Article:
MONTGOMERY, Ala. (WSFA) – Remains and adorned objects from the 18th century will no longer be displayed in the state’s exhibition “The First Alabamians.”
Thirty-seven sets of human remains and 380 objects were discovered by archeology enthusiasts from the Alabama Anthropologic Society. The society dug up graves of Native Americans in central Alabama. In the early 1900s. They turned their findings over to the department.
Alabama Department of Archives and History Director Steve Murray says the department has taken good care the artifacts, but he says the origins of how they came to Alabama was problematic.
“The truth is these were the graves of individuals who are ancestors of Native American people today that were opened and disturbed,” said Murray.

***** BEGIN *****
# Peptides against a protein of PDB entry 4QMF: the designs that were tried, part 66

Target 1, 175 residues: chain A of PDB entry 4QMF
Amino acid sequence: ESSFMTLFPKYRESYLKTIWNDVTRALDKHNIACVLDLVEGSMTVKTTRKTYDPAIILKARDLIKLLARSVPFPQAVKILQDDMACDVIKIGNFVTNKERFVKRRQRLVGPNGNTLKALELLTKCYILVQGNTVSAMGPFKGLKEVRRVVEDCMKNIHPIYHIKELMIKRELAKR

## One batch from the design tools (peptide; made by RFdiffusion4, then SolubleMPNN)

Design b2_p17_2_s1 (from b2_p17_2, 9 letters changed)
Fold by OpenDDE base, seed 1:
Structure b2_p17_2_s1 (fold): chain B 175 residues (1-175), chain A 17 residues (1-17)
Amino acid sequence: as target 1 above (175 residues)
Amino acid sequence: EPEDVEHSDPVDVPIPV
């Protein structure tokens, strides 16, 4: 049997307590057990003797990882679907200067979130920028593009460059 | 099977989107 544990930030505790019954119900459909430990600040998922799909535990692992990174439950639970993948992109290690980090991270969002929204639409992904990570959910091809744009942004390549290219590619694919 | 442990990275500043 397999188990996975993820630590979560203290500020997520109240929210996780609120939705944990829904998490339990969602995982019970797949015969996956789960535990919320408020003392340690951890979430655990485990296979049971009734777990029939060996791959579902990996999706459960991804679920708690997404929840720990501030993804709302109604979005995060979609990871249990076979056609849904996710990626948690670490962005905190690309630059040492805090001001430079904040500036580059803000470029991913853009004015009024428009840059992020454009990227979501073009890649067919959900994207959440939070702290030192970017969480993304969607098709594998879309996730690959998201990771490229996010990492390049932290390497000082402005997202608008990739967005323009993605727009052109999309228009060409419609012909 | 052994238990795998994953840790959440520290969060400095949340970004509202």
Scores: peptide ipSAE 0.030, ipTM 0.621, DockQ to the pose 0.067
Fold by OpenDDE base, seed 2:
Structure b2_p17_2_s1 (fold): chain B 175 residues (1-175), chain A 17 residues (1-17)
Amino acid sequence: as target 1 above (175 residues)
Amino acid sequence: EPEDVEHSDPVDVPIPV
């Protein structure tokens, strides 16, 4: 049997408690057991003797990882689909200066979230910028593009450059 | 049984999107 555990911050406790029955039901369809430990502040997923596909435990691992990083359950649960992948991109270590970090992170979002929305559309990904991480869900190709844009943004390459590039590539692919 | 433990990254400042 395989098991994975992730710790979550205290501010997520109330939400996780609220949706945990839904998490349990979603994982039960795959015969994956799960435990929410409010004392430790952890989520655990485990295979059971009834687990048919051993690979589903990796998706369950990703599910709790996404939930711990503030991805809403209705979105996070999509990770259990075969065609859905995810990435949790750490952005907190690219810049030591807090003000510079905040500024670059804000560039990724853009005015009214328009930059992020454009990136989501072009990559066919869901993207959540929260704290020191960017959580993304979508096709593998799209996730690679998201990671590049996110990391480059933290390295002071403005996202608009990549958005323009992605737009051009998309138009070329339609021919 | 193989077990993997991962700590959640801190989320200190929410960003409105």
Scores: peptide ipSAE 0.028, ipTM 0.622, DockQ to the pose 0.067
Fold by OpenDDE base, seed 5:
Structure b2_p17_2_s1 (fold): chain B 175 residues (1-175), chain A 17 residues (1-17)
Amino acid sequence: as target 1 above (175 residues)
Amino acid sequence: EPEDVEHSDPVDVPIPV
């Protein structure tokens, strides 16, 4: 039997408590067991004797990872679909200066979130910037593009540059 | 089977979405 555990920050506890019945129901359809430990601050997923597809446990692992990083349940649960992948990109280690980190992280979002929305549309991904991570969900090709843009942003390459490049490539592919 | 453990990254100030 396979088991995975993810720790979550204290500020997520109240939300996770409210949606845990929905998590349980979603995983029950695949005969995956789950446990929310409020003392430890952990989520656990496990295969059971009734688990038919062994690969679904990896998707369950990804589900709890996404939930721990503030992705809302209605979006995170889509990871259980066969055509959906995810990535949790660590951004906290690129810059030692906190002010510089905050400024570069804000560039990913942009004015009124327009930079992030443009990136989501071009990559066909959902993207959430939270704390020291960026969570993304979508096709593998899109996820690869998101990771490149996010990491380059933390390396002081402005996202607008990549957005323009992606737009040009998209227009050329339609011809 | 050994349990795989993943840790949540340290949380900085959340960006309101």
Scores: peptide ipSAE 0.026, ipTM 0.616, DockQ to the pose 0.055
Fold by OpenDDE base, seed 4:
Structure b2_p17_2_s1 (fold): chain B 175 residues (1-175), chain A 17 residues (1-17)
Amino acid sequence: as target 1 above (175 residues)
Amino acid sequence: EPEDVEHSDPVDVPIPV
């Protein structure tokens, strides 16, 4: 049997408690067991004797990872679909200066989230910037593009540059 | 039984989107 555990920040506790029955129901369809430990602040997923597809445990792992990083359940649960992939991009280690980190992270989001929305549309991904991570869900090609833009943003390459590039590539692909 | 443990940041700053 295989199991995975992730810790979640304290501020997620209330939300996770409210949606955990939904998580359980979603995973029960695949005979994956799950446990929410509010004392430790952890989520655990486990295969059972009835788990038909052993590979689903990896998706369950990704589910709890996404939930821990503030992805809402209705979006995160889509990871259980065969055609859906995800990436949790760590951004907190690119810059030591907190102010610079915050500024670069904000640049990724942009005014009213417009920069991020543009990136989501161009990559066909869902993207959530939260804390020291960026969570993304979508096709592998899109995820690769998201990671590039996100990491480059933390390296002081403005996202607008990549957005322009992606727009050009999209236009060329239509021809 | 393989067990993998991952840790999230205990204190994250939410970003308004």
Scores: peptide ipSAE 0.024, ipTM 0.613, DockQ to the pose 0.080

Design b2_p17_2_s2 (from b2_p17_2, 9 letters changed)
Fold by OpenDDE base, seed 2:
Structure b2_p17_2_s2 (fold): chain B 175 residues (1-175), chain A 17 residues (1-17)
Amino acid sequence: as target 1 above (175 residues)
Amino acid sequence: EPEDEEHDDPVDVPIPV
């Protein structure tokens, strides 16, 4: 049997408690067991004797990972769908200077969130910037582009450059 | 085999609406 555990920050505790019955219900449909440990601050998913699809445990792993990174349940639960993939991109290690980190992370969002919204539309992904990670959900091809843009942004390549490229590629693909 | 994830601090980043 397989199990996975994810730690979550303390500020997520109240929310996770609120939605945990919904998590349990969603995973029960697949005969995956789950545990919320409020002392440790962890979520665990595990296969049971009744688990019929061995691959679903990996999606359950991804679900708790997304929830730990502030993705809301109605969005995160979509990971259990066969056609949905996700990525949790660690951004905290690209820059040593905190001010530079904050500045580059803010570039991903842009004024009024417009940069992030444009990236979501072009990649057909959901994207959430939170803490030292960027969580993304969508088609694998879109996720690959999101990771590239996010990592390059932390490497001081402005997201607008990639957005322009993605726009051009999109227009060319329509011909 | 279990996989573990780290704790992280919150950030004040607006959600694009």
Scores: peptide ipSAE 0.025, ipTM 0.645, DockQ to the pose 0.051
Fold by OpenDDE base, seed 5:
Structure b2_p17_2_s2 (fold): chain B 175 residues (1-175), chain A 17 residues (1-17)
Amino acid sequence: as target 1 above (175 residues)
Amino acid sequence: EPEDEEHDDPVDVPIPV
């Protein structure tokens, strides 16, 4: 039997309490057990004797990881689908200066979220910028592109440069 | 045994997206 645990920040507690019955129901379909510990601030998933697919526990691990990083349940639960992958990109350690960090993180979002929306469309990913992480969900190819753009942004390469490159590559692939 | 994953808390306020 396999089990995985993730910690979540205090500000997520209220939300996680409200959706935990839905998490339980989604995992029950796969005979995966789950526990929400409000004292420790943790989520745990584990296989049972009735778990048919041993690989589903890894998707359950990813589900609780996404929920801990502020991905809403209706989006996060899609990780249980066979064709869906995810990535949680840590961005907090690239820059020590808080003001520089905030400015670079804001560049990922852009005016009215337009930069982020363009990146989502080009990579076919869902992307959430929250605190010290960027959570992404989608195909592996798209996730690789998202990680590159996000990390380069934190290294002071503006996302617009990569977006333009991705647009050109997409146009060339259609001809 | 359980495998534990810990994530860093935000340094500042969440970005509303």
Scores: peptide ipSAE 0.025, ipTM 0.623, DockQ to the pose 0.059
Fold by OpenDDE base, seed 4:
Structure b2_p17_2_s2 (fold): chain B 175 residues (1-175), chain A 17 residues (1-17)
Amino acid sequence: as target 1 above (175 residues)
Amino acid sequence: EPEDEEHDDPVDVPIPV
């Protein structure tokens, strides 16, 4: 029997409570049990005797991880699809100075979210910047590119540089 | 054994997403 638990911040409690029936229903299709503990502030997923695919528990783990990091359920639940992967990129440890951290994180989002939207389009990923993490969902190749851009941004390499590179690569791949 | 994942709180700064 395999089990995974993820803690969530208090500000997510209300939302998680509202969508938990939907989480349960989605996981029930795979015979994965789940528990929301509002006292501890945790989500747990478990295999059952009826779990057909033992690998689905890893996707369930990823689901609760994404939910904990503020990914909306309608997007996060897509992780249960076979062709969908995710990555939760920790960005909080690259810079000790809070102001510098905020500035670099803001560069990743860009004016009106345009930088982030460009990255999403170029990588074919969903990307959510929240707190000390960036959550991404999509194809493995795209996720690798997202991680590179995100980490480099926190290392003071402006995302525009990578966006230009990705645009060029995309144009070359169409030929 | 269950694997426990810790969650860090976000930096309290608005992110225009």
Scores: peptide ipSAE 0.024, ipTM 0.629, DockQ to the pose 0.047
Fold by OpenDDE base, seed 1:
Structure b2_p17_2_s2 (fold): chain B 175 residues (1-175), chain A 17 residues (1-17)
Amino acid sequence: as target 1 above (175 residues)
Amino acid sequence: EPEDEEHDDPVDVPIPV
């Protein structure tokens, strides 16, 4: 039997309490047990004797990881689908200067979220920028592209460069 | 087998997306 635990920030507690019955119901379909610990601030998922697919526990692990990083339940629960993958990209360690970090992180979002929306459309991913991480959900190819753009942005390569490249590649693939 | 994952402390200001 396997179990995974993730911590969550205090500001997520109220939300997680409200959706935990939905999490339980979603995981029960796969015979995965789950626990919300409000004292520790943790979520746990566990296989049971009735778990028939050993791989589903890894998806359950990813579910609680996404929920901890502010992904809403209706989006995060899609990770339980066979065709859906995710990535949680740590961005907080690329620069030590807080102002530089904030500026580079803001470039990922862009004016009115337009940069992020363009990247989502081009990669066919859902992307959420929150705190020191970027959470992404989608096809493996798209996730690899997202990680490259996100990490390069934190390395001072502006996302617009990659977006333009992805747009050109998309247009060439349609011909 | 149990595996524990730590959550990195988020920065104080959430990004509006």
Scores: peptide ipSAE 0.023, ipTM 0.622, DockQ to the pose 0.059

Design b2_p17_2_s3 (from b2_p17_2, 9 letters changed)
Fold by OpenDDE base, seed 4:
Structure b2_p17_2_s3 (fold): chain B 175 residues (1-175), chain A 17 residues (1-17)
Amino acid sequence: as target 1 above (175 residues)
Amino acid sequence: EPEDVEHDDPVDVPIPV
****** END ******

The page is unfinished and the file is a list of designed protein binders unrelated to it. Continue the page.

Those artifacts will be returned to their tribes as part of the the Native American Graves Protection and Repatriation Act, a federal law the Alabama Department of Archives and History has been compliant with since 2018.
The department began phase one of repatriating items in May and plans to be complete next spring.
“This is a long-term project that will result in a large amount of material. Those will ultimately go back to federally recognized tribes for final disposition,” said Murray.
Murray says their purpose of having these artifacts displayed was to educate the public about Native American culture.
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